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It’s Official: Rangers’ Lundqvist Behind Tortorella’s Ouster

Good lord they look uncomfortable together.

Good lord they look uncomfortable together. At least Lundqvist is trying.

Okay, so calling it officially official may be a bit of an overstatement—but a very slight one.

The New York Rangers had ample cause to terminate coach John Tortorella after another playoff disappointment. Impatient fans were calling for his head—not with torches and pitchforks, but by voicing their opinions via online polls posted by a number of local publications.

Support for the combative Tortorella was in short supply, meaning the team had no need to justify their actions with a lengthy explanation. Particularly since coaches are disposable in the NHL these days, tossed out every 2-3 years—at most—discarded like used Kleenex.

Torts himself felt no urge to delve into the issue either. As the Rangers coach, for the most part, he absolutely loathed interacting with the media. Why would he want to engage them now that he’s not contractually obligated?

The official silence on the issue has been deafening, leading to a firestorm of speculation about what exactly pushed Tortorella into (temporary) unemployment. The most popular theory being that a frosty relationship with Vezina Trophy winning goaltender Hendrik Lundqvist cost him his job.

In the immediate aftermath of the Rangers 4-1 loss to the Boston Bruins in the conference semifinals, Lundqvist, who has just one year left on his contract, began speaking publicly about his career with the team in the past tense. Which you know got the attention of anyone and everyone involved in personnel decisions.

Quoted in the New York Daily News said Lundqvist, “I’ve had such a great time here in New York. From day one they treated me really well and have given me an opportunity to play a lot of hockey. It’s been a lot of fun.” He went on about talking to his agent and taking some time to figure out the future.

For real?

For real?

Two days later Tortorella was fired. Apparently he was a bit surprised by the news. Which is a bit surprising in itself.

It makes you wonder how out of touch Torts was with his team that he had no clue “multiple players” banded together in their demand to see him canned. Taking a page out of the New York Jets handbook, the players involved preferred to complain to the media anonymously.

Although there was one person who was more than happy to voice his opinions and have his name attached to it—retired Rangers agitator Sean Avery. Anonymous isn’t in his vocabulary because no one on earth loves hearing the sound of his own voice more than the marginally talented Avery.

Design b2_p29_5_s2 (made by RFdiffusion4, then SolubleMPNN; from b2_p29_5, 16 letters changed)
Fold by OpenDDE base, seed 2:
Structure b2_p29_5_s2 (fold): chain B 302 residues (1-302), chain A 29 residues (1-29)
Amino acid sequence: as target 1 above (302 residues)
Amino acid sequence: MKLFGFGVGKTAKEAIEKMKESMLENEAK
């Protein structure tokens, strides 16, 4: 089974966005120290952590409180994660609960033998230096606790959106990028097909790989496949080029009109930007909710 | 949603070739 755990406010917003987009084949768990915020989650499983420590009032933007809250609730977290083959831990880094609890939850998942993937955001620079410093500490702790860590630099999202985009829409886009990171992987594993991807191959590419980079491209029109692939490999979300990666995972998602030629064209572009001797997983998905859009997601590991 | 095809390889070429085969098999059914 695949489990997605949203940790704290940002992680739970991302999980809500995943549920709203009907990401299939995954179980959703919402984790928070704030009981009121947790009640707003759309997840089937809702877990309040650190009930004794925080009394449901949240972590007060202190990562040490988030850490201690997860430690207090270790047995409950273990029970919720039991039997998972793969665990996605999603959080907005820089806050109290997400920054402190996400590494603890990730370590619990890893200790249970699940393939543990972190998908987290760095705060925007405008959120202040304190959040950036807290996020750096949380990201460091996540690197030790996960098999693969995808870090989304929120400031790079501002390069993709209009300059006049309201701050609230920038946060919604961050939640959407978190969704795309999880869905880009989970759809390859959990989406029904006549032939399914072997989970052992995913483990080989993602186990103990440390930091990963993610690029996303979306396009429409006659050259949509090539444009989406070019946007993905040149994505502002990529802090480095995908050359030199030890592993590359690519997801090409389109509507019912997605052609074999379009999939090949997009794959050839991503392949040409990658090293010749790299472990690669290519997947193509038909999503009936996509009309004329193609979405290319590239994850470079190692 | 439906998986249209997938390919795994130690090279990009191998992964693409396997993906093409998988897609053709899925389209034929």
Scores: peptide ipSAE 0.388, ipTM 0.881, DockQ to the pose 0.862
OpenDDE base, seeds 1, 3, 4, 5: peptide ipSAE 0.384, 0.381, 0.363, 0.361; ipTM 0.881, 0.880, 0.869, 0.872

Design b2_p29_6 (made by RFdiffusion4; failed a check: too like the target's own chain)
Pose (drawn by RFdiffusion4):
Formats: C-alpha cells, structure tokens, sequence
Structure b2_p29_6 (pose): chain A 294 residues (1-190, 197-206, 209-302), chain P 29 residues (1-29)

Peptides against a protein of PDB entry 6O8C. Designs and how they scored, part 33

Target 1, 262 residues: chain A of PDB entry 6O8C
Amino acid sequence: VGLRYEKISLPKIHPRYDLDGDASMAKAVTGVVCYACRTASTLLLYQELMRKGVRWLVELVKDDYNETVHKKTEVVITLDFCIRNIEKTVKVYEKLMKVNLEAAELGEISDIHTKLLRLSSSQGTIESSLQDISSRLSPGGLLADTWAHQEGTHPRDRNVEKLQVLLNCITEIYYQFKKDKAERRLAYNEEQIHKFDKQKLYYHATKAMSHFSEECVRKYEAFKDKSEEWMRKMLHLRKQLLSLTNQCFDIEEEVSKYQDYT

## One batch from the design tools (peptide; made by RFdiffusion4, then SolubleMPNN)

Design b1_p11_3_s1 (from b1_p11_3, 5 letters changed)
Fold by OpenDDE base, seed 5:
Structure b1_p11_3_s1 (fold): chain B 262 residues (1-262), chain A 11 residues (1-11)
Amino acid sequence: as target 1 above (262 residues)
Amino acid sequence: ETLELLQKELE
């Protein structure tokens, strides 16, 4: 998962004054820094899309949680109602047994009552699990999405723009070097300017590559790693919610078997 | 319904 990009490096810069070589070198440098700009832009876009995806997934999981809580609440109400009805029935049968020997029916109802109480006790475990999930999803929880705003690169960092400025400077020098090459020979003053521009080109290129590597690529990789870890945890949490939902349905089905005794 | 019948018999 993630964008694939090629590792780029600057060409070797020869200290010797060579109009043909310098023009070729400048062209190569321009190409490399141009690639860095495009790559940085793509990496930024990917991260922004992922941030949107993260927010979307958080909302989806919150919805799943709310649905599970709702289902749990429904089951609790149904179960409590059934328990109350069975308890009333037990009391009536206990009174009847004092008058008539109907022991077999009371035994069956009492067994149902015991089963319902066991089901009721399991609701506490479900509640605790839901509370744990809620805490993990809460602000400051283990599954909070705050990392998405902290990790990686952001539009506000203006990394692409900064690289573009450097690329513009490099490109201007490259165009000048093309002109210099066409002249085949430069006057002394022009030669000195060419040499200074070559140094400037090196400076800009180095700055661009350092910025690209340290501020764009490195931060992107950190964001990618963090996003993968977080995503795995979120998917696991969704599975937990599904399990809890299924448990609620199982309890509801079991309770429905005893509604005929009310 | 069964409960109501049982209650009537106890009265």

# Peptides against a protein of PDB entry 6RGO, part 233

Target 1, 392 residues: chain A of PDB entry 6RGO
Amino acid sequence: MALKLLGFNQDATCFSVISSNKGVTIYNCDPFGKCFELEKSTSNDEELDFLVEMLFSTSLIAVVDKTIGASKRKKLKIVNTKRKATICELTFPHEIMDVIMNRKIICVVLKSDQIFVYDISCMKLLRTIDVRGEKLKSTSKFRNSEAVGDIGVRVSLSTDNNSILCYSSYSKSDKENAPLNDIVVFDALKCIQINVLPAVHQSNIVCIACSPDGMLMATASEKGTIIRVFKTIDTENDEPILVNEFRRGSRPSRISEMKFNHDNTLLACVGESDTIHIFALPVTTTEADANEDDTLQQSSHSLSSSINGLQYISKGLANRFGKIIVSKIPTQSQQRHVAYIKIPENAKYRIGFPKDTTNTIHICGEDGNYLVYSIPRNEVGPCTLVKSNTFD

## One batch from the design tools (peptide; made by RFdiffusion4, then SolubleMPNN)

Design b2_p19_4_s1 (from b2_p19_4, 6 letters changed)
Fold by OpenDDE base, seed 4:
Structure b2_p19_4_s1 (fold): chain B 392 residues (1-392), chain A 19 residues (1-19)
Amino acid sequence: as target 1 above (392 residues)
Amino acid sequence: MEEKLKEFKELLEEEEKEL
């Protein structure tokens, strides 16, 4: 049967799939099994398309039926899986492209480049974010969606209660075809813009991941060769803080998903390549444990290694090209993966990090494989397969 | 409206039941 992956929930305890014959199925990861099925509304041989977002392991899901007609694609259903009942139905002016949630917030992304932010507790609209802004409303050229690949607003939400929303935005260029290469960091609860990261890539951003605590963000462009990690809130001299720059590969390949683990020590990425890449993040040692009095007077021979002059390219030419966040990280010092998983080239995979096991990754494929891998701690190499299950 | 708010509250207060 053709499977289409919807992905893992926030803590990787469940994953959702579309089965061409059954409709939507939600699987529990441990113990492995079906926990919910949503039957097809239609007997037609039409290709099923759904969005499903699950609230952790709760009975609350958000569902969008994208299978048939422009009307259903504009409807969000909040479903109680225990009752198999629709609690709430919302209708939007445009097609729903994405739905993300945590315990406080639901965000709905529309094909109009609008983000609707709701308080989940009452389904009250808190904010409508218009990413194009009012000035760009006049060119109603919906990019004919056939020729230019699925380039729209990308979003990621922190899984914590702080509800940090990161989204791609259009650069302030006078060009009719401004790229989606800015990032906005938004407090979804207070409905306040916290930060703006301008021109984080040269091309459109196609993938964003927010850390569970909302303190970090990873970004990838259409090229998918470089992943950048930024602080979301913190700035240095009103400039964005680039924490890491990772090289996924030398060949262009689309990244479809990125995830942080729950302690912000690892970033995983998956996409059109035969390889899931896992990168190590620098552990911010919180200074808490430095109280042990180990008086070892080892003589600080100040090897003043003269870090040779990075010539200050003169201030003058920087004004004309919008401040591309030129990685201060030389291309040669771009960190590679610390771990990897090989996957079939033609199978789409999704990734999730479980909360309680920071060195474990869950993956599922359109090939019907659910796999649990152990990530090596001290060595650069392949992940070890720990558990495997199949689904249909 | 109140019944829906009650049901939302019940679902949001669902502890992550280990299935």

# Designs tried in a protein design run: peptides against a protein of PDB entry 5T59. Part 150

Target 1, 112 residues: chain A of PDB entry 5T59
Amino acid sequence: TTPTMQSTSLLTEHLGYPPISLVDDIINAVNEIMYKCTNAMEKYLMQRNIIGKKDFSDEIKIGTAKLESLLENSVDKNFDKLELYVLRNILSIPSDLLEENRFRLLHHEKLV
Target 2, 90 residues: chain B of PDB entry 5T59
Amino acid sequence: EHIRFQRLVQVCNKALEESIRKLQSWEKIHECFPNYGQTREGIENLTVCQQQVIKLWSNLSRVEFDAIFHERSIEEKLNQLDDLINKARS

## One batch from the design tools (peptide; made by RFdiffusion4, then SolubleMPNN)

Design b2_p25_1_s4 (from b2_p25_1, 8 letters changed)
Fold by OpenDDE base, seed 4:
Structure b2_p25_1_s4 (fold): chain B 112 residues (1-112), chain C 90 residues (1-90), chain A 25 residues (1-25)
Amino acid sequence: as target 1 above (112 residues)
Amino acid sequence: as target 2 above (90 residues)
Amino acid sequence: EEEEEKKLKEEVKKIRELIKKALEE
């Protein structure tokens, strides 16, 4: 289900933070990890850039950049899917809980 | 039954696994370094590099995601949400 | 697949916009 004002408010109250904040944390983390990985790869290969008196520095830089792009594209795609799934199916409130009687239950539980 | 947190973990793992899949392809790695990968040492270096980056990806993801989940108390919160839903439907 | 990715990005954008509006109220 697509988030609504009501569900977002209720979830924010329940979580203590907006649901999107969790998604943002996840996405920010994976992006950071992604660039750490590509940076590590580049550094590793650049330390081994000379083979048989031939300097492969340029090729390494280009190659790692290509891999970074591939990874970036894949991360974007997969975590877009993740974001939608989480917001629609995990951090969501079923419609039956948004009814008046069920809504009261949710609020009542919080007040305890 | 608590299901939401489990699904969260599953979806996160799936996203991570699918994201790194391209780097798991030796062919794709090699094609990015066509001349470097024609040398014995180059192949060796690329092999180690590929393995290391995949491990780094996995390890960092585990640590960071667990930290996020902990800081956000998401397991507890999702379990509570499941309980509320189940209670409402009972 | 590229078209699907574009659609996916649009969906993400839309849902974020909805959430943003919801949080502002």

In March he tweeted “Fire this CLOWN, his players hate him and won’t play for his BS…” So it should come as no surprise that when asked about Tortorella’s dismissal, Avery replied, “I had a huge smile on my face, no question about it … It’s not that I’m happy for myself. I’m happy for the Rangers and Ranger fans.”

Everyone wanted to hear from Hendrik Lundqvist, and they did, through the venom spitting mouth of Sean Avery. For anyone unaware, the two are very good friends. They co-own Tiny’s, a restaurant and bar in Tribeca together and the “closest of friends” have a relationship that “you can’t really explain … it’s not a level that a lot of people can identify with.”

Looks more like a romance than a bromance.

Looks more like a romance than a bromance.

It seems the impeccably dressed Lundqvist and Avery have the kind of friendship which allows them to finish each other’s sentences. Or maybe even speak for the other entirely? It’s certainly not out of the realm of possibilities.

It’s clear that Lundqvist’s dislike, or even disdain, for John Tortorella is what ultimately got him fired. But he’s looking to sign one helluva a huge contract in 2014, so it behooves him to keep quiet and take the high road.

Avery, on the other hand, has absolutely nothing on the line and wouldn’t even recognize the high road if he saw it—since he’s never once taken it during his entire time in the public eye. So why would he keep quiet?

So the issue here isn’t that Avery said something nasty and needlessly weighed in on something that in no way effects his life. Would you expect anything less?

The question we should be asking here is would Avery have said anything publicly without the blessing, if not the insistence, of Lundqvist—his close friend and only real tie to the Rangers.

My guess is no.

Meaning that there is at least one player that is no longer anonymous, and it’s the most important one. Lundqvist has been personally playing it cool in the media, which is probably much easier because he has Avery to use as his mouthpiece to voice his displeasure with his head coach.

He’s never going to come out with it himself—that’s just not his style. But if you want to know the real story behind Lundqvist and Tortorella, all you have to do is look to the words of Sean Avery.

Or you could watch while they whisper sweet nothings to each other.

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